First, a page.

I’ve had a few requests lately asking me to write about the increasingly-popular “Scandinavian minimalism” sect of men’s fashion. Seeing as I’m a huge advocate for the style myself, I was happy to dive into the world of rich deep colors, simple designs, and slim silhouettes.
Recently, I’ve been working with A Day’s March, a relatively new Swedish menswear label that focuses on premium clothing staples. Tom from A Day’s March sent me a few pieces from their newest collection to promote on the @StylesOfMan Instagram. I liked their offerings so much that I decided to write a spotlight for their company to show my readers a new brand to explore. Though I was gifted some products, I am in no way obligated to lie about my thoughts on the brand, nor do I receive any commission from sales generated from this post. This post does not contain affiliate links.
About A Day’s March
The company’s history begins in 2014 when its three founders decided to create a brand that offers high-quality basics at a friendly price. A Day’s March draws its name from old military jargon referring to how far an army could travel in a day’s time. Your clothes should be the armor you wear proudly through the good and the bad.
We believe it’s a fitting name for a clothes company that helps you keep going through the triumphs and troubles of everyday life with your head held high.
You won’t find loud and flashy statement pieces here, but rather refined basic garments that integrate seamlessly with one another.This style sect is built on one simple premise: say more with less. And let me tell you, my friends, these garments say a lot.
A Day’s March retails its apparel through its website and in a handful of its own stores. They contend that by omitting the multi-brand store, they’re able to offer their clothing at cheaper prices, passing the savings onto the consumer. With production based primarily in Europe, the brand emphasizes ethical and sustainable manufacturing for its clothing, with a large majority being produced from organic cotton.
I’ll be showcasing a few items today.
A Day’s March creative director, Pelle Lundquist, cites the overshirt and Denim No. 1 as the two garments that embody the essence of the brand. Having worn their twill overshirt religiously since I received it, I’m in no position to content this notion.
Admittedly, the overshirt isn’t something I was initially drawn to when I was looking through the label’s collection. Is it a shirt? Is it a jacket? Well, it’s kind of both depending on how you wear it. The jacket seems rather basic by itself, but it really shines with its unparalleled versatility. To be honest, I’ve been having trouble finding things it doesn’t pair well with. This particular model is made in Portugal from a nice thick cotton, though A Day’s March makes their overshirts in lighter cotton, wool, corduroy, canvas, and herringbone as well.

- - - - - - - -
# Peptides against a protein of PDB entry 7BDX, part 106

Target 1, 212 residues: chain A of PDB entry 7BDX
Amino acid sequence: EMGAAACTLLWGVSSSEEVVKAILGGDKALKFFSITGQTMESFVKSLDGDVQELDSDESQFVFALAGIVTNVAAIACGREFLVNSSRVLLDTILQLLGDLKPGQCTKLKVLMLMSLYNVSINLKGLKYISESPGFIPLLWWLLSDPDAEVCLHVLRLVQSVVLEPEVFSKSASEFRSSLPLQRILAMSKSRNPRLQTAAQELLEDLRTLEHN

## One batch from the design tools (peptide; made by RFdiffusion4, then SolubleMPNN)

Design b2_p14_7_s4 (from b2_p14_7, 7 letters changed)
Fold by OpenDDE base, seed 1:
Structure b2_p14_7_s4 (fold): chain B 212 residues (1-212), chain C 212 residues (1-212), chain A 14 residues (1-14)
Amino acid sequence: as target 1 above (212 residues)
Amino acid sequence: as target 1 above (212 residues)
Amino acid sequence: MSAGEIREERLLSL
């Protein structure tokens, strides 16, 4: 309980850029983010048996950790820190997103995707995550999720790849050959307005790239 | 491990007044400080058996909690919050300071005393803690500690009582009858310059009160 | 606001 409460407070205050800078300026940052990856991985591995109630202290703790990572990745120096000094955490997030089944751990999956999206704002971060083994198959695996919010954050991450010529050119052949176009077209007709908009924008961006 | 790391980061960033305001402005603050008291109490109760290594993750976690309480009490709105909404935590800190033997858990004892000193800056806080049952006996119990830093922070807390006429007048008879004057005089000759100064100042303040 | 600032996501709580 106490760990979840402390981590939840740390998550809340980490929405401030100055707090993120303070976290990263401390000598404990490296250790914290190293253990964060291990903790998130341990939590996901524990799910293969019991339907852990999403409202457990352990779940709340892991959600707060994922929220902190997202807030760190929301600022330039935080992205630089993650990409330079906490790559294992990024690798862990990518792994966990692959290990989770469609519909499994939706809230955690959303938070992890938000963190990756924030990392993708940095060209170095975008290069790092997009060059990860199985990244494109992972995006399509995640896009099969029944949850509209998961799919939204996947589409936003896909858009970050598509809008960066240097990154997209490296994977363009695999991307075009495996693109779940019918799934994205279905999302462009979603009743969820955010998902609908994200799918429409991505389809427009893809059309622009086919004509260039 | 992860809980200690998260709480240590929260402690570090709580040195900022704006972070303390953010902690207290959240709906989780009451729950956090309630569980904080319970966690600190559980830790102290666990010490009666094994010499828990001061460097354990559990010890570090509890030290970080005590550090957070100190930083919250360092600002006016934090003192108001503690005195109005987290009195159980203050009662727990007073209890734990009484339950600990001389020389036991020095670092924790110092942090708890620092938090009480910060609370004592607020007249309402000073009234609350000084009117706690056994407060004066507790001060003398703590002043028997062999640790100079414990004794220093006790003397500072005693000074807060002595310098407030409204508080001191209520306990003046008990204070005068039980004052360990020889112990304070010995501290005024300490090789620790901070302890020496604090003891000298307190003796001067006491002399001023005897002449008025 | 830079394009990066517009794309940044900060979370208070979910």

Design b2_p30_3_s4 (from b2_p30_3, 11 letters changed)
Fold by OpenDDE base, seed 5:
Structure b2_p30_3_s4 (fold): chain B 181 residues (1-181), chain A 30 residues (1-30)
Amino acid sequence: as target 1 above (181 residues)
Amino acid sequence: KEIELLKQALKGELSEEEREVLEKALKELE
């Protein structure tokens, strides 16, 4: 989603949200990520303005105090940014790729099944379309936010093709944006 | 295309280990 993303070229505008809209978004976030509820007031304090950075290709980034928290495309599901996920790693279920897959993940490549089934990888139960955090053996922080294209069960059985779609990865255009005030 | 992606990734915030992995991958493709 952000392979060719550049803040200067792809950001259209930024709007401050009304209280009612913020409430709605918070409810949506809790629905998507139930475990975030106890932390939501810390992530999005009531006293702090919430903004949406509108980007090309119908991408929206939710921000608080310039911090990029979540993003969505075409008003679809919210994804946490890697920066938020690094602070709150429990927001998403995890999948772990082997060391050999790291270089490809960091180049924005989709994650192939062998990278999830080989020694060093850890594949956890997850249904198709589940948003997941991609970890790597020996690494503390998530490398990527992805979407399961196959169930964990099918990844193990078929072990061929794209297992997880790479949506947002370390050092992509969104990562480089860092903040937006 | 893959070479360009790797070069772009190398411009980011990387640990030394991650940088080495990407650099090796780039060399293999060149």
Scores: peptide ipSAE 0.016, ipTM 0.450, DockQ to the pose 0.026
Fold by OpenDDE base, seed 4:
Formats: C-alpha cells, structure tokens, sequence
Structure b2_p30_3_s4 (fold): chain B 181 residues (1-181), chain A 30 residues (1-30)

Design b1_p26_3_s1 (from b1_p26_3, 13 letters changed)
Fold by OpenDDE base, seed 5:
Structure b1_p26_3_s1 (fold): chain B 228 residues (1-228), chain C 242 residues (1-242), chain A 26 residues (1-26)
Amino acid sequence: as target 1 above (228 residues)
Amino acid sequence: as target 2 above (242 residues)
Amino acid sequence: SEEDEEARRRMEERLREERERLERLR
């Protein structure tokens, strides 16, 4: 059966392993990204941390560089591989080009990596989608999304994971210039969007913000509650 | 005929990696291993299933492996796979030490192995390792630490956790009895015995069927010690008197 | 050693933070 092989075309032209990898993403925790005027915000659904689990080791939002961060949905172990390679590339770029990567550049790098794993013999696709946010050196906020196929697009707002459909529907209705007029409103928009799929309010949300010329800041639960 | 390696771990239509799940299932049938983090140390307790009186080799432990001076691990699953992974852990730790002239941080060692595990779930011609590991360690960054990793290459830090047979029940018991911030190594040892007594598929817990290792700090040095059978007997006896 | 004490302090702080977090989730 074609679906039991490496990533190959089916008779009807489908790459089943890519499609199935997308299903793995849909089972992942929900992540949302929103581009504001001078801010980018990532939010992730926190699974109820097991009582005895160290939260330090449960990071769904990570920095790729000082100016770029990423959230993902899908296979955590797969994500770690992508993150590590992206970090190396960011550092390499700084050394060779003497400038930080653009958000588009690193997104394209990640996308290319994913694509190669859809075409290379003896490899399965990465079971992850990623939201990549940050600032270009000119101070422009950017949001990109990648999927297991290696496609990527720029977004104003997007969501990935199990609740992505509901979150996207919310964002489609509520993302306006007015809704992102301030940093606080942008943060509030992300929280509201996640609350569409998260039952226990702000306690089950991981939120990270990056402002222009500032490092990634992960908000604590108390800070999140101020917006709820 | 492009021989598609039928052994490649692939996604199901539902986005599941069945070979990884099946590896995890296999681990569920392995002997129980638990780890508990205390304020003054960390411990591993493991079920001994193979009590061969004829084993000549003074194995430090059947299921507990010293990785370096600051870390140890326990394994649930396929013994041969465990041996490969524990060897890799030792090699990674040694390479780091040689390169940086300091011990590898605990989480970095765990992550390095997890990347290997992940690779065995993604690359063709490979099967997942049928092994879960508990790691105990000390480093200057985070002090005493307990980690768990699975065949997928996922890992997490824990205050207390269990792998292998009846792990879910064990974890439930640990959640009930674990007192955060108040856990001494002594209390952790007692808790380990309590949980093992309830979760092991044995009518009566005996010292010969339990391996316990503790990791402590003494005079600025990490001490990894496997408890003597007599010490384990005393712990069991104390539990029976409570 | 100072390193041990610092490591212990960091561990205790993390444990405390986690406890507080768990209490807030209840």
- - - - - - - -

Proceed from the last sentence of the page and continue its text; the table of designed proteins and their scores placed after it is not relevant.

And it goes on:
My only real gripe with the overshirt is the pocket design. The two bottom pockets open from the top, so it’s a bit uncomfortable to stick your hands in them. Would love to see a model with slanted pockets to better accommodate chilly fingers syndrome.
If I had to select a quintessential piece to represent minimalist fashion as a whole, it would have to be a light grey sweater. There’s something so perfectly simple about this kind of pullover, and its sheer versatility speaks for itself.
I find myself wearing my ADM knit sweater all the time as it integrates with nearly everything in my wardrobe. Just don’t wear it around your knit-happy grandmother or she’ll get jealous.
Made in Albania from Italian denim, the A Day’s March Denim No. 1 boasts a tapered fit with a touch of elastane for added stretch and comfort.
Admittedly, I wasn’t really a fan of light wash denim prior to receiving a pair from A Day’s March, but my favoritism towards darker denim quickly faded as I realized just how damn awesome these jeans were. The fit was spot on and the lighter wash opened up some new possible combinations with my wardrobe. The jeans are soft to the touch and the 1% elastane really does add to the fit and comfort of the pants. The Denim No.1 also comes in black and tumbled raw denim.
In this totally candid and unposed photo, I’m wearing an overshirt, Milano knit sweater, and the vintage wash Denim No.1 from A Day’s March. My footwear is the Morgen trainer from Beckett Simonon.
Something I love about apparel from A Day’s March is how easy it is to pair their basics together to compose a solid look. I’ve noticed that whenever I wear something from the brand, I’m almost always wearing one or two other products from them. The clothes just work together.
A Day’s March Fall/Winter 2017 Collection
A Day’s March rotates their collections seasonally, though the core aesthetic and color palette typically remains the same. Here are some pieces from their F/W17 collection that I’m particularly fond of.
Tom from A Day’s March hooked it up with a 15% off coupon code for my readers – “stylesofman”. I do not receive any commission from uses from this code 🙂
So that concludes my first brand spotlight! If you have any questions about some items from A Day’s March or just have some feedback, shoot me an email firstname.lastname@example.org or DM me on Instagram!